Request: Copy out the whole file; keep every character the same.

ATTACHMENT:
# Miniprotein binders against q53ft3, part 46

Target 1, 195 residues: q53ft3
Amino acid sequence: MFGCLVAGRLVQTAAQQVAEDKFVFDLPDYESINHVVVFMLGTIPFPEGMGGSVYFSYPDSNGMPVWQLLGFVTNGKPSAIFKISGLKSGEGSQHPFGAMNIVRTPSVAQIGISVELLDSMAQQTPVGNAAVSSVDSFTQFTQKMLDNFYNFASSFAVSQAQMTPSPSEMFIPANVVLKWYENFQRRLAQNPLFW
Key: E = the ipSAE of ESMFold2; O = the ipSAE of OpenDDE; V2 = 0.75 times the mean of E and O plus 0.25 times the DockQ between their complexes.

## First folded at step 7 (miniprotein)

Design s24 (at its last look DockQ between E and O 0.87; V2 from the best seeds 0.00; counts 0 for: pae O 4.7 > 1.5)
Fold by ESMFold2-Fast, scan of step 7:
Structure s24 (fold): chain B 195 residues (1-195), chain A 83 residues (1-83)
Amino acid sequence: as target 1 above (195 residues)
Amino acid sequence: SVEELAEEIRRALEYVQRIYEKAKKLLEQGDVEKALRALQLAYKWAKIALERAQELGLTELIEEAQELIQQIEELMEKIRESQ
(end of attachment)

# Miniprotein binders against q53ft3, part 46

Target 1, 195 residues: q53ft3
Amino acid sequence: MFGCLVAGRLVQTAAQQVAEDKFVFDLPDYESINHVVVFMLGTIPFPEGMGGSVYFSYPDSNGMPVWQLLGFVTNGKPSAIFKISGLKSGEGSQHPFGAMNIVRTPSVAQIGISVELLDSMAQQTPVGNAAVSSVDSFTQFTQKMLDNFYNFASSFAVSQAQMTPSPSEMFIPANVVLKWYENFQRRLAQNPLFW
Key: E = the ipSAE of ESMFold2; O = the ipSAE of OpenDDE; V2 = 0.75 times the mean of E and O plus 0.25 times the DockQ between their complexes.

## First folded at step 7 (miniprotein)

Design s24 (at its last look DockQ between E and O 0.87; V2 from the best seeds 0.00; counts 0 for: pae O 4.7 > 1.5)
Fold by ESMFold2-Fast, scan of step 7:
Structure s24 (fold): chain B 195 residues (1-195), chain A 83 residues (1-83)
Amino acid sequence: as target 1 above (195 residues)
Amino acid sequence: SVEELAEEIRRALEYVQRIYEKAKKLLEQGDVEKALRALQLAYKWAKIALERAQELGLTELIEEAQELIQQIEELMEKIRESQ